3 DECEMBER 1831, Page 15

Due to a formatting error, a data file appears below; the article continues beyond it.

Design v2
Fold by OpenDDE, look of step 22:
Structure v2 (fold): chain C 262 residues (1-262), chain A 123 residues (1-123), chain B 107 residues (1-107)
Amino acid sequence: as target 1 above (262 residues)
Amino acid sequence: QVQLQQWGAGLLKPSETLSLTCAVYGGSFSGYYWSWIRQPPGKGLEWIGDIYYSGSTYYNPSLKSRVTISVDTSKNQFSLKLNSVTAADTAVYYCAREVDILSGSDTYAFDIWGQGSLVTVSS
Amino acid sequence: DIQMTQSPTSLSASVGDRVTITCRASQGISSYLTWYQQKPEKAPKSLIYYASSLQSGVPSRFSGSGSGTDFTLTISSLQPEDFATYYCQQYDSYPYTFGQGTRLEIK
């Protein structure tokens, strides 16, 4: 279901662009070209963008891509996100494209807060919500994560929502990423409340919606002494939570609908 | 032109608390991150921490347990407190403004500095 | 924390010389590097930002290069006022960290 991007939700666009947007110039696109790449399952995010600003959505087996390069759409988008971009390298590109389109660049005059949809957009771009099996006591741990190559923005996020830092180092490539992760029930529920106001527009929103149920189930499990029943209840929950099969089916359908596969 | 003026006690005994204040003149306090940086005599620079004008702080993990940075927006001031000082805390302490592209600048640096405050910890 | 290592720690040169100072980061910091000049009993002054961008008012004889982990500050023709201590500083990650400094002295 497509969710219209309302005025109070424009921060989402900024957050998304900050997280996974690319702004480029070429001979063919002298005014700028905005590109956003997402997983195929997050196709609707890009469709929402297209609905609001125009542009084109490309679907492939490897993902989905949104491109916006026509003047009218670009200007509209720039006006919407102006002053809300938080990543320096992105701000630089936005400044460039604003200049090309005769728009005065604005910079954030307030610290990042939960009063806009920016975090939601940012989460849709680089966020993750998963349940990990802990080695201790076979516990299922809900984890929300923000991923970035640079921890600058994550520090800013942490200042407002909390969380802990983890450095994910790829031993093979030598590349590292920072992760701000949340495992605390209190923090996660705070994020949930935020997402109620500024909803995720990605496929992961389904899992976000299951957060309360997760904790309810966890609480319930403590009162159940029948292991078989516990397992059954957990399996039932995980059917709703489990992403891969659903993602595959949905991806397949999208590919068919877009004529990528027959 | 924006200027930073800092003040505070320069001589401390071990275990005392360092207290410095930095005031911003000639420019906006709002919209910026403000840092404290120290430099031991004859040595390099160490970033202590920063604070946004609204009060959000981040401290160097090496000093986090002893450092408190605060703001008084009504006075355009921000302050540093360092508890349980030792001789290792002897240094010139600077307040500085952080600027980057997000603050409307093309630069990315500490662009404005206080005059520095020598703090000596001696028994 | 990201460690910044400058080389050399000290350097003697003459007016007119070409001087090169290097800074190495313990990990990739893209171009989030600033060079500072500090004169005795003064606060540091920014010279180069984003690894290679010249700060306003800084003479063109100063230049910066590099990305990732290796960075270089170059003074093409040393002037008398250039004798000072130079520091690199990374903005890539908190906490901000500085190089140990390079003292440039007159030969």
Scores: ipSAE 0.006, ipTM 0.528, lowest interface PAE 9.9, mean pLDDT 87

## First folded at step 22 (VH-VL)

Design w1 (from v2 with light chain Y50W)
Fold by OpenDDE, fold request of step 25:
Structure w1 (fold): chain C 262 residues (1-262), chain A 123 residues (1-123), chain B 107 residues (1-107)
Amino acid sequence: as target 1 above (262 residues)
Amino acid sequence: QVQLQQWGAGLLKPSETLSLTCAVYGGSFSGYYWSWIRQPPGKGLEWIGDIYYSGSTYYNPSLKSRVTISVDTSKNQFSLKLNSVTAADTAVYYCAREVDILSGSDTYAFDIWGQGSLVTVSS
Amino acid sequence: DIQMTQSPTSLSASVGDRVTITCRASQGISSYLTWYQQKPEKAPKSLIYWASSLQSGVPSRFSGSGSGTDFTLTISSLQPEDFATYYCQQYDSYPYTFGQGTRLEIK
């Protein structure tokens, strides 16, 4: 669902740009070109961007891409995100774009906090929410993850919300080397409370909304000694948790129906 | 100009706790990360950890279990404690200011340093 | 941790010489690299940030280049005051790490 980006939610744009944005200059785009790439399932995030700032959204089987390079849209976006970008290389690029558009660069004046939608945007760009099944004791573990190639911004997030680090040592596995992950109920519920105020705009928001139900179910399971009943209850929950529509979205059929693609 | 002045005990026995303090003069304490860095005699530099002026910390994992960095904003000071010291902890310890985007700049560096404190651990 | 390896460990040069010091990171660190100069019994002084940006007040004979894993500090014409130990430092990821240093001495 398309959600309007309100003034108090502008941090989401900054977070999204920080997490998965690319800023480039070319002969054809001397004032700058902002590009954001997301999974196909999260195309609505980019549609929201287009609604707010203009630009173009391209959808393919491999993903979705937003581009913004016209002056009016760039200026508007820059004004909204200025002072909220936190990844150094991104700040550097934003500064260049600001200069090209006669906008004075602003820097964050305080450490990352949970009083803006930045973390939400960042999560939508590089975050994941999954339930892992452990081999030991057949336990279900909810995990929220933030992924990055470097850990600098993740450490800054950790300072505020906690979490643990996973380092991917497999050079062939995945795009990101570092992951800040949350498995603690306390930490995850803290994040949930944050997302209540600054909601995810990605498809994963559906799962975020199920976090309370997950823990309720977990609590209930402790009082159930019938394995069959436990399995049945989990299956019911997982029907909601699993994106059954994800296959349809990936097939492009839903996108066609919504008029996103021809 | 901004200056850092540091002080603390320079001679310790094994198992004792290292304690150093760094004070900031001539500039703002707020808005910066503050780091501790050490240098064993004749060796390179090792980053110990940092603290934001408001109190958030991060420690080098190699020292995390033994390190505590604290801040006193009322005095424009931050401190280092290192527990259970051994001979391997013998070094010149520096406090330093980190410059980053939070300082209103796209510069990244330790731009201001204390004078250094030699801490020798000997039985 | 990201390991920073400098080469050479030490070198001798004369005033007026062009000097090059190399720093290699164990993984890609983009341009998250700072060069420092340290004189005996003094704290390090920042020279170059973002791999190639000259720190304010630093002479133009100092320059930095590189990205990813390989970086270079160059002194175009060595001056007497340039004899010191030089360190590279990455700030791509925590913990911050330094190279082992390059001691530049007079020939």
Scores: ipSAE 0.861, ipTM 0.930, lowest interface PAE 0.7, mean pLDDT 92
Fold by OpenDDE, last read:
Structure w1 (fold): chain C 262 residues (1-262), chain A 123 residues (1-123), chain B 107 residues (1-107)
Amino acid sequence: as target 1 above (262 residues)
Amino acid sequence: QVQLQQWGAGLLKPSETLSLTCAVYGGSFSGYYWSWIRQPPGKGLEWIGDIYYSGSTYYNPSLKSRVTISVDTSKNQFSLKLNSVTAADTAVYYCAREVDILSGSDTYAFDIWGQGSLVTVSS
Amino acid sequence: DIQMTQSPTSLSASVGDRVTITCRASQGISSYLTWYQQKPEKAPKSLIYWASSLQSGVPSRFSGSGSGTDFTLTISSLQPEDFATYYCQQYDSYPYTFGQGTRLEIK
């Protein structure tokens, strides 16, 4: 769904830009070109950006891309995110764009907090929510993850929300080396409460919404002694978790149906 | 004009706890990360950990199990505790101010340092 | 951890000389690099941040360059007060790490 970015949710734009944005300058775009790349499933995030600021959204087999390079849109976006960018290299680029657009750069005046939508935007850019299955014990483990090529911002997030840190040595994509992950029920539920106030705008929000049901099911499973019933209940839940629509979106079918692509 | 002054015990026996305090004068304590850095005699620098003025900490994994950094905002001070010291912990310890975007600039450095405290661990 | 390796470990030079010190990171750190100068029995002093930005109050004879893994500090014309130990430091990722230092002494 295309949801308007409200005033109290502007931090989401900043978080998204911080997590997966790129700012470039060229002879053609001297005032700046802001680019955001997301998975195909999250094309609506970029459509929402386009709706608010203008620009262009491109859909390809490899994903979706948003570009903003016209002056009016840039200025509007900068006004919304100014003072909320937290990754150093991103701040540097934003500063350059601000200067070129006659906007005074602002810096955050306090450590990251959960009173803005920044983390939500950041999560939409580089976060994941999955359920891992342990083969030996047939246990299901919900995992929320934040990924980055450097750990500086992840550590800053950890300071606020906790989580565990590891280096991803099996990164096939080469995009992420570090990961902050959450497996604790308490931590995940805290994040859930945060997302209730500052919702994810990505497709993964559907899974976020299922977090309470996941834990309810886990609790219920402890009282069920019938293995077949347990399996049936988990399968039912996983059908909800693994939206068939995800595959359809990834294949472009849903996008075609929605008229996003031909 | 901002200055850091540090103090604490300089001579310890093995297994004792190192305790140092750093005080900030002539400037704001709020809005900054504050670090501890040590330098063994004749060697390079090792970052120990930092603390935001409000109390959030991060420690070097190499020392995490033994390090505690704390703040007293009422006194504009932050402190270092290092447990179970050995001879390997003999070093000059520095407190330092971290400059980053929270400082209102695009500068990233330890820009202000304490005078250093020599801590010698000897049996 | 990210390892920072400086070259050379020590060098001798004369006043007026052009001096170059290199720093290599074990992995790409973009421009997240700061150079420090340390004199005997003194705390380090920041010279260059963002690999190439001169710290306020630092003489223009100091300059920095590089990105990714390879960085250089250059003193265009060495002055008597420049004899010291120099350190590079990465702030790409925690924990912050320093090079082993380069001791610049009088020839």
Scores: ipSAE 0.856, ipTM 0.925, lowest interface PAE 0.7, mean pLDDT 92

WE have had experience of Mr. WELSH'S industry and ability when' he has desired to operate on the public mind in favour of any of his debutantes, but we were not prepared for so successful a display of his powers in this way as the appearance and tone of the Covent Garden audience manifested on Thursday night. We know that no pains had been spared to conciliate the favour of those who either report their own opinion of what they see and hear, or retail that of others: the attack on the insulted majesty of the Times had been industriously chronicled and indignantly repelled : and we were surprised, on entering the house, "to find only " standing- room " in the pit a quarter of an hour before the curtain drew up, —a novel sight at Covent Garden this year, and a sufficient proof that no inconsiderable exertion had been used to obtain such an audience to witness the debut of a young lady, whose unpretend- ing professional life was told in the three lines which commenced our " Musical Chat" of last week. All this maneuvering, we will honestly confess, had not predisposed us in favour of Mr. WELSH'S pupil ; and, coupling these endeavours to bespeak the favour of the audience, with what we recollected' of her singing at the Oratorios a few years since; we anticipated an appearance far less successful than that which we have now the pleasure to record. _Haldane is a good part for any singer who is really up to it. 'There is as much variety as ARNE was capable of giving, in the style of the different songs ; they are all favourites, and " The Soldier tired" is a trump card for any competent singer to hold. It is a part, too, in which Mr. WELSH is well able to supply that degree of finish which is necessary to insure success. In knowledge of the English school of dramatic music, we Vie him to have few equals. He was cradled in it, and under- stands thoroughlv the tactics of this department of his art. His selection-of Mandane for the debut of his pupil, is a proof that he rightly estimates her capabilities. Miss SHIRREFF'S voice is sweet, rather than powerful ; winning its way to the ear by the richness of its quality and the correctness of its tone, rather than surprising it ,by any wonderful display of volume. We do not mean to indicate that it is ndt amply sufficient to fill Covent Garden Theatre ; on the contrary, we are quite sure every inflexion must have been -distinctly audible at the remotest corners : but it approaches more nearly to the tone and quality of Miss STEPHENS'S voice than that of Mrs. WOOD or MISS INVERARITY. Nor ought we to OX- peet the full and self-possessed development of Miss SHIRREFF'S powers, while going through the fearful ordeal of a " first appear- ance.on any stlge." We exceedingly admired the good taste with which-she went through the whole of her songs : there was very, very little to censure in this respect, and a great deal to praise. Site sang Arne's music, and not her own- or her master's. The beautiful melody " If o'er the cruel tyrant, Love," was more perfectly given than we have heard since the days of Miss STE- eFIENS,—with the exception of one appogiatura, which we would willingly have spared. Mrs. WOOD chooses to interrupt its graceful flow by constant pauses and misplaced roulemens; in Miss SHIR- REFF's hands, every ornament was brought within the time, and the measure preserved, as it ought to be, unbroken. It will be anticipated, from what we have said, that the song in question, " Let not rage,' and the opening duet, were the most successful parts of the cha- racter. The divisions in the bravuras were neatly executed ; and in " The Soldier tired," she sustained the D in alt with perfect ease ; but, of Course, the grandeur, the volume, by which we have• seen an audience taken, as it were, by storm, were wanting. We take Miss SarnauFF's line to be that which Tvliss.SrEpHENs SO long and so delightfully sustained: her success in Polly, for in- stance, will be certain ; and having enjoyed the advantage of early and good training under her former. preeeptors, in addition to the advantages which she at present enjoys, she is, at once, qualified to take a high rank in that profession in which we sincerely wish her a long and prosperous career. The reception of the debutante was flattering, we should say too flattering: the indiscreet zeal of her friends and those of her pre- ceptor was often offensively manifested. The senseless call for " Welsh" and " Shirreff," which proceeded from certain indi- viduals at the close of the opera, ought to have been spared. The audience, very properly, did not respond to this absurd effort ; and Mr. WILSON was quietly allowed to give out the repetition of the opera on Saturday and four nights in the next week. It was an- nounced in the bills, that Mr. WELSH would " preside at the pianoforte," and he did so preside ; but we would suggest to him, that it is not necessary, with the Covent Garden orchestra, to make the pianoforte the prominent instrument. Those who are nightly accustomed to play the music of SPOHR, ROSSINI, and AUBER,- may surely be trusted with that of ARNE without a prompter. Of BRAHAM'S Artabanes it is quite unnecessary to speak. All his wonted spirit and energy were infused into " Thy father, away r". and " Behold on Lethe's dismal strand." WILSON- disappointed us in Arbaces—we think he must have been unwell. HARRIET CAWSE sung the songs in the part of Artaxerxes with excellent taste. Those which belong to Rimenes and Sentira were (con- sidering who had to play the characters) judiciously omitted.